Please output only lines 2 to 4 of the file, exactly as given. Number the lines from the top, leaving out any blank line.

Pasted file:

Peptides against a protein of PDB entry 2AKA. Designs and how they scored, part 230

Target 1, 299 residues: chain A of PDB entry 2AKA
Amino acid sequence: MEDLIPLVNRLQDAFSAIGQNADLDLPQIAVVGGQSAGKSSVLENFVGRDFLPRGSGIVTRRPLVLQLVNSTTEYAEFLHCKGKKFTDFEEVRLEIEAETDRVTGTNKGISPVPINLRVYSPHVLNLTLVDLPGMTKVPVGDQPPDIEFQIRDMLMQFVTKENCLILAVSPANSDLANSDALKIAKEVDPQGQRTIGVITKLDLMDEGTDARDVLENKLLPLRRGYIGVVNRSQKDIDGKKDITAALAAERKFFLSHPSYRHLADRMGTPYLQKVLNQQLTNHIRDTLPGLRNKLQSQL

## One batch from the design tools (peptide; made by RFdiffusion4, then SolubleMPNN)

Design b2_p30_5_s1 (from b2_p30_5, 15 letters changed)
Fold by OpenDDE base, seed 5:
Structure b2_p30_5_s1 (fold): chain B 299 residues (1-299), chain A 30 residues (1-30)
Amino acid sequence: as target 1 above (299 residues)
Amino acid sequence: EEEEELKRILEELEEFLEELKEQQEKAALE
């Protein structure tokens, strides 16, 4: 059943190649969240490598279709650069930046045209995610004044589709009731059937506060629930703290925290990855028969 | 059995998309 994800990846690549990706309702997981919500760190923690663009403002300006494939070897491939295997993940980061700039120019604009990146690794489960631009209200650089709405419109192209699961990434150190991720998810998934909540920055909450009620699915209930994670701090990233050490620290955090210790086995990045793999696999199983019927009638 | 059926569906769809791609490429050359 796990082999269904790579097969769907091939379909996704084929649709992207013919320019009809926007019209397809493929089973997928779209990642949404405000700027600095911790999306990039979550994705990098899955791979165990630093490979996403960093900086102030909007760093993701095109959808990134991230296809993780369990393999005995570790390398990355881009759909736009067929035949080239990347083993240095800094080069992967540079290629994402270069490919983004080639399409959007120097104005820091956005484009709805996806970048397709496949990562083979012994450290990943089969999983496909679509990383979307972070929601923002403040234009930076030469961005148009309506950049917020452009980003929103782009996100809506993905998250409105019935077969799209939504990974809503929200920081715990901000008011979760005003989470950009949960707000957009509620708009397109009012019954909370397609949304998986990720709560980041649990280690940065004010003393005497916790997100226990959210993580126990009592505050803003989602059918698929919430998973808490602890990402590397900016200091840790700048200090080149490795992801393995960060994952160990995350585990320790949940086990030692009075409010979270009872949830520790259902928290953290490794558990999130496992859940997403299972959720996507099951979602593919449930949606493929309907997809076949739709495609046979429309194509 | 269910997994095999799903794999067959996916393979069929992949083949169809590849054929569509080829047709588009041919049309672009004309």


Target 1, 299 residues: chain A of PDB entry 2AKA
Amino acid sequence: MEDLIPLVNRLQDAFSAIGQNADLDLPQIAVVGGQSAGKSSVLENFVGRDFLPRGSGIVTRRPLVLQLVNSTTEYAEFLHCKGKKFTDFEEVRLEIEAETDRVTGTNKGISPVPINLRVYSPHVLNLTLVDLPGMTKVPVGDQPPDIEFQIRDMLMQFVTKENCLILAVSPANSDLANSDALKIAKEVDPQGQRTIGVITKLDLMDEGTDARDVLENKLLPLRRGYIGVVNRSQKDIDGKKDITAALAAERKFFLSHPSYRHLADRMGTPYLQKVLNQQLTNHIRDTLPGLRNKLQSQL

## One batch from the design tools (peptide; made by RFdiffusion4, then SolubleMPNN)